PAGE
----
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NCJRS Abstract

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NCJ Number: 185569 Find in a Library
Title: Juvenile Aggression at Home and at School (From Violence in American Schools: A New Perspective, P 94-126, 1998, Delbert S. Eilliott, Beatrix A. Hamburg, et al., eds. -- See NCJ-185565)
Author(s): Rolf Loeber; Magda Stouthamer-Loeber
Date Published: 1998
Page Count: 33
Sponsoring Agency: Cambridge University Press
Cambridge, CB2 IRP, England
Sale Source: Cambridge University Press
The Pitt Building
Trumpington Street
Cambridge, CB2 IRP,
United Kingdom
Type: Literature Review
Format: Book (Softbound)
Language: English
Country: United Kingdom
Annotation: This analysis of children’s aggression at home and at school focuses on the stability of such aggressive or violent behaviors across different settings and across time, the early behaviors that predict later ones, the risk factors for the most dysfunctional developmental pathways, and the specific adverse developmental pathways.
Abstract: Aggressive behaviors in school settings vary in seriousness from hostile teasing, pushing, bullying, and ostracism to physical fighting, the use of weapons, robbery, homicide, and sex offenses. Youth most often direct aggression in school at peers; they sometimes target teachers. Children’s aggressive behavior in school is moderately stable. The research on developmental pathways reveals incremental stages of involvement in aggressive behavior, with markers that predict the likelihood of progression from mild aggression to serious behavior and sometimes to eventual criminal violence. Aggression in the home relates to aggression in the school setting; certain risk factors in the home predict aggression at school. These risk factors include child abuse, parents’ inadequate child-rearing practices, disruptions in family functioning, antisocial parents, and aggressive interactions between siblings. However, the way in which family risk factors relate to the onset of aggression at school is less clear. Important issues related to aggression in schools relate to aggressive peers, victims becoming aggressors, males’ aggression toward females, males’ assaults on teachers, aggression following school transitions, and aggression and dropping out of school. Further research should focus on several high-priority areas, including the prevalence of different types of aggression across the full range of grade levels and the complex linkages and interactions between aggression in the home, the school, and the community. Figures and 101 references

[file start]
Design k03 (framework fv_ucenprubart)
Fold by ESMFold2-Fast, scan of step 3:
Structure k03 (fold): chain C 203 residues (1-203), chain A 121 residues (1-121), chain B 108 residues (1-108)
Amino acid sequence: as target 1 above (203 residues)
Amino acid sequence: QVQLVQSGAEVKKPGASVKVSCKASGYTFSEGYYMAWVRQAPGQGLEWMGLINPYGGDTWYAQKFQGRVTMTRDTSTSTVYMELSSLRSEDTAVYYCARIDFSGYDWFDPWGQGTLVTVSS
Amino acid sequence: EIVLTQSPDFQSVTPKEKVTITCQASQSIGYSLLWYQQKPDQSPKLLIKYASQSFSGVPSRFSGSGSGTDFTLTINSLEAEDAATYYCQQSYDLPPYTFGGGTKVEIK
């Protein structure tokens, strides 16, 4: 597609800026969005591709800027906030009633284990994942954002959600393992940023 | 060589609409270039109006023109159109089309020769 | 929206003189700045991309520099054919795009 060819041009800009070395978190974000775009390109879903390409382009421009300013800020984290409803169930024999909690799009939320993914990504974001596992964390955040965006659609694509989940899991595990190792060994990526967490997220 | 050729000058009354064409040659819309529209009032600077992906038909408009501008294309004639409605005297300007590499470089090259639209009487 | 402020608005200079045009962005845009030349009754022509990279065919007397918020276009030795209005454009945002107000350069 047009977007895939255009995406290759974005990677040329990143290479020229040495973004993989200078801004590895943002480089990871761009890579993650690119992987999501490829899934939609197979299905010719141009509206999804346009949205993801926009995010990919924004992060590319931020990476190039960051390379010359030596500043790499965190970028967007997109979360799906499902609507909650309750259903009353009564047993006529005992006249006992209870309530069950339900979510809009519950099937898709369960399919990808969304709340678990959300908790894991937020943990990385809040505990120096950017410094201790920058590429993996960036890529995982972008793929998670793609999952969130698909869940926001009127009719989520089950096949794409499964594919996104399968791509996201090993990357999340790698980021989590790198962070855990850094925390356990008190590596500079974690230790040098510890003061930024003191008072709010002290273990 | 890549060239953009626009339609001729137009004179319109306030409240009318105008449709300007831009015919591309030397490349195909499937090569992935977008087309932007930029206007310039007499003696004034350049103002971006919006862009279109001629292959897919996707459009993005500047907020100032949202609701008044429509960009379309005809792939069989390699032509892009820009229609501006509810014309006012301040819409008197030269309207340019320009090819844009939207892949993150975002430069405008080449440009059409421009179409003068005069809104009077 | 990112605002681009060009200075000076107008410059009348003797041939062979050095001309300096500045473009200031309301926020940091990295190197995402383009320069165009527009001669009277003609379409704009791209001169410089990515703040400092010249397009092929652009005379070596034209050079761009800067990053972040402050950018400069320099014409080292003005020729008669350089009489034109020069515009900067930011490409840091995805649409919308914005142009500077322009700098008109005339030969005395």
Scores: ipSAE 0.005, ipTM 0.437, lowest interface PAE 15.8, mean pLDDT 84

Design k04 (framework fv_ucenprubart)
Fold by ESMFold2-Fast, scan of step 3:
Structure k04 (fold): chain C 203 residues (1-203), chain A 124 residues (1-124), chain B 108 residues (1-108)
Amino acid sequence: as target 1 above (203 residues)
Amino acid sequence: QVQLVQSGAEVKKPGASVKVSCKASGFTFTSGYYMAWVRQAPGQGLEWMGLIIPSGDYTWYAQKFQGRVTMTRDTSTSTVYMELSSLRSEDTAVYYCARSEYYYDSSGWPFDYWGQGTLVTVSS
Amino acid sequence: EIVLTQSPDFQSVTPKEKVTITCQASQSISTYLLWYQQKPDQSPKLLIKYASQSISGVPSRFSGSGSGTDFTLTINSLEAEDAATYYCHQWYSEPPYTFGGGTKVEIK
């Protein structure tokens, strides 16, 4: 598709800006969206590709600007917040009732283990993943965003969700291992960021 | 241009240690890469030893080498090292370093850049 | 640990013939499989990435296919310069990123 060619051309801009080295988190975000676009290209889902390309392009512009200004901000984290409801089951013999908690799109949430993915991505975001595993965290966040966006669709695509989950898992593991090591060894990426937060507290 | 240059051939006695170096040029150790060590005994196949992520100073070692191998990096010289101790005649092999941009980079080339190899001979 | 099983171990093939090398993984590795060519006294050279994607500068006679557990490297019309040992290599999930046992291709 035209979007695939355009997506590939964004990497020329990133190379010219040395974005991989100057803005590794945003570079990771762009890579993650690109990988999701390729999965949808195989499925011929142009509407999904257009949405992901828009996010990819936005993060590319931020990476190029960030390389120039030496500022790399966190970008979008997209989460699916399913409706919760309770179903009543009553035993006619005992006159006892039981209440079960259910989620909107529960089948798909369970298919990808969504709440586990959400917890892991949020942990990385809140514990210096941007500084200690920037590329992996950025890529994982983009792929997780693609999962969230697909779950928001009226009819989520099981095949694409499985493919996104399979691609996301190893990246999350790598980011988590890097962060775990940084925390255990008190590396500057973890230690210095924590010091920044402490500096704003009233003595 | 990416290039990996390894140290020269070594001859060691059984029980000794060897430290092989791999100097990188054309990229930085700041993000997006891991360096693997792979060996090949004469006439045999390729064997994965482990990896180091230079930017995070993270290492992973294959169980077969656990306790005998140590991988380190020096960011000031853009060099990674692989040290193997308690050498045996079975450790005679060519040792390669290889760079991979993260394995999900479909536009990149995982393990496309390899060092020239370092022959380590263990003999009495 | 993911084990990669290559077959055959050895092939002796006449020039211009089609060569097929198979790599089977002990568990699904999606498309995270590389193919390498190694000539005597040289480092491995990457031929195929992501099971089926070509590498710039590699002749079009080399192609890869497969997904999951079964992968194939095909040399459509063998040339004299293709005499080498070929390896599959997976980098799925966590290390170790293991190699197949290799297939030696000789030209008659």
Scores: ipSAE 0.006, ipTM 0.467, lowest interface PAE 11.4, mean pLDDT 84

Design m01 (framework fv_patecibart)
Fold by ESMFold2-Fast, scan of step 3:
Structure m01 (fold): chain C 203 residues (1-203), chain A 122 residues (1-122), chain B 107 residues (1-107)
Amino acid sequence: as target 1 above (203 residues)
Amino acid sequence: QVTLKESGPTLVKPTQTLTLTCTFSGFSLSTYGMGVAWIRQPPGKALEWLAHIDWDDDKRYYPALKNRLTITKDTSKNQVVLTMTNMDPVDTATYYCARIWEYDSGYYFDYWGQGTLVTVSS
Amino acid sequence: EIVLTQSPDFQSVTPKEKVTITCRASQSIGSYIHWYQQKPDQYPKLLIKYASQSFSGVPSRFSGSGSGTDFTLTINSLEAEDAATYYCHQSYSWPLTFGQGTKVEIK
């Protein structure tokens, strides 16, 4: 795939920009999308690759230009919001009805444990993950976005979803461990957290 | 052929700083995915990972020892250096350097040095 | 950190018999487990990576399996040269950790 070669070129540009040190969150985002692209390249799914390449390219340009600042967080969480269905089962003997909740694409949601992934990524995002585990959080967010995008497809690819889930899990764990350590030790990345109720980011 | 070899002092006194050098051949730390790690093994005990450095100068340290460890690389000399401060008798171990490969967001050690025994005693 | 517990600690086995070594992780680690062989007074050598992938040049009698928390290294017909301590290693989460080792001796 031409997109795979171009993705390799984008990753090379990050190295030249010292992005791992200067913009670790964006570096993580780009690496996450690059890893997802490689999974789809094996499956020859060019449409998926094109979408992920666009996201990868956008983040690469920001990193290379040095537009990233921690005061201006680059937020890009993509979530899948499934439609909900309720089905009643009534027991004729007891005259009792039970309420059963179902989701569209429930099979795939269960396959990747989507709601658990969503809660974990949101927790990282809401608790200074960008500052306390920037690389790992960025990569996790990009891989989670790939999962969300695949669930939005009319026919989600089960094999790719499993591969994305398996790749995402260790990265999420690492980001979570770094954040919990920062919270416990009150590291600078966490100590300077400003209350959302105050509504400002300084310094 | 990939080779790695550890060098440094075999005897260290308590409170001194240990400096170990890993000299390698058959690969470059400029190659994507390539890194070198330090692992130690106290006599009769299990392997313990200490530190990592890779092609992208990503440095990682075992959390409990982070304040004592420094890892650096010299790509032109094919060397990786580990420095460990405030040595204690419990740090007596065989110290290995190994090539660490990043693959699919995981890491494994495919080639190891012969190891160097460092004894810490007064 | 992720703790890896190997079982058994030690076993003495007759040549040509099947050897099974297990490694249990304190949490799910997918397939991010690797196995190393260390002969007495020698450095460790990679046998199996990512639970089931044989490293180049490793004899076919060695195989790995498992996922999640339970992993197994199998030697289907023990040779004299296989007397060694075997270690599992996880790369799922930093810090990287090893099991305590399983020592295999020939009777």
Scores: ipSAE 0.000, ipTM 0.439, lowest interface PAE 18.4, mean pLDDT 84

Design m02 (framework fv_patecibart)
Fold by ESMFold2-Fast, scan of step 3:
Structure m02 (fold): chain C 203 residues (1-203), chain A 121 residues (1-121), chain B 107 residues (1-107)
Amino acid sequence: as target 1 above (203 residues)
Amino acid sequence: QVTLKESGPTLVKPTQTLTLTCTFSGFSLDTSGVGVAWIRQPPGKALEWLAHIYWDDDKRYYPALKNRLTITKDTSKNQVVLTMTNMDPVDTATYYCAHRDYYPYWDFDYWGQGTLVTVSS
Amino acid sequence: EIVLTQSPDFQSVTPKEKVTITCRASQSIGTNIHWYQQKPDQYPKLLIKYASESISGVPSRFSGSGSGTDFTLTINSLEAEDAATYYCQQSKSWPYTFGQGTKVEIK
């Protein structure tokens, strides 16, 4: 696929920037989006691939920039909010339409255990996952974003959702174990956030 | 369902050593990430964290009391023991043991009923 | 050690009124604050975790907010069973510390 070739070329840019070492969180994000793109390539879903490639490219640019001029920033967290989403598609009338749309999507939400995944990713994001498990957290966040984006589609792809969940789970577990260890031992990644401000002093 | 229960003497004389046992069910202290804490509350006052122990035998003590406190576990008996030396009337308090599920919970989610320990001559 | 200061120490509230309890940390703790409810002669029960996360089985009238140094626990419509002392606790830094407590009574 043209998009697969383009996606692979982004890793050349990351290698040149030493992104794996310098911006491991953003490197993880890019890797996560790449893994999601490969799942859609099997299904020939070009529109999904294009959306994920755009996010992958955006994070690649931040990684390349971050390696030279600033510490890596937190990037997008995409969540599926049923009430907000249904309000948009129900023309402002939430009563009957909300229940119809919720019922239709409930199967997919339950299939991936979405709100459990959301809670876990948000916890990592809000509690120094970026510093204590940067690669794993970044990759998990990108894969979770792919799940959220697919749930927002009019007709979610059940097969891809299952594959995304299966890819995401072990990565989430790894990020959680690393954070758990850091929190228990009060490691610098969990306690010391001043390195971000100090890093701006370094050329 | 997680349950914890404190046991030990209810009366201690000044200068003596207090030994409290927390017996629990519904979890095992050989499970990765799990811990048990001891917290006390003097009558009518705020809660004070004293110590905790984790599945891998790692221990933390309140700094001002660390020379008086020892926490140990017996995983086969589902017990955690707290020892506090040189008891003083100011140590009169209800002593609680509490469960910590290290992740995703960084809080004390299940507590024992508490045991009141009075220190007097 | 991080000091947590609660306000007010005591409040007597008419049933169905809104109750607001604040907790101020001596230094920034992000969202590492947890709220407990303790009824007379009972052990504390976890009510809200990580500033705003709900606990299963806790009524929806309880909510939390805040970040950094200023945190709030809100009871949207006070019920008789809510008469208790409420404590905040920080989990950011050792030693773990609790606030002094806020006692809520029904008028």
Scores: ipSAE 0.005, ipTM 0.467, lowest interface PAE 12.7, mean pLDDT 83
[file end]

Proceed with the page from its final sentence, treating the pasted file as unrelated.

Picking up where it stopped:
Main Term(s): Juvenile delinquency factors
Index Term(s): Aggression; Child abuse as delinquency factor; Child development; Crime in schools; Home environment; Parental influence; Problem behavior; Sibling influences on behavior; Violence causes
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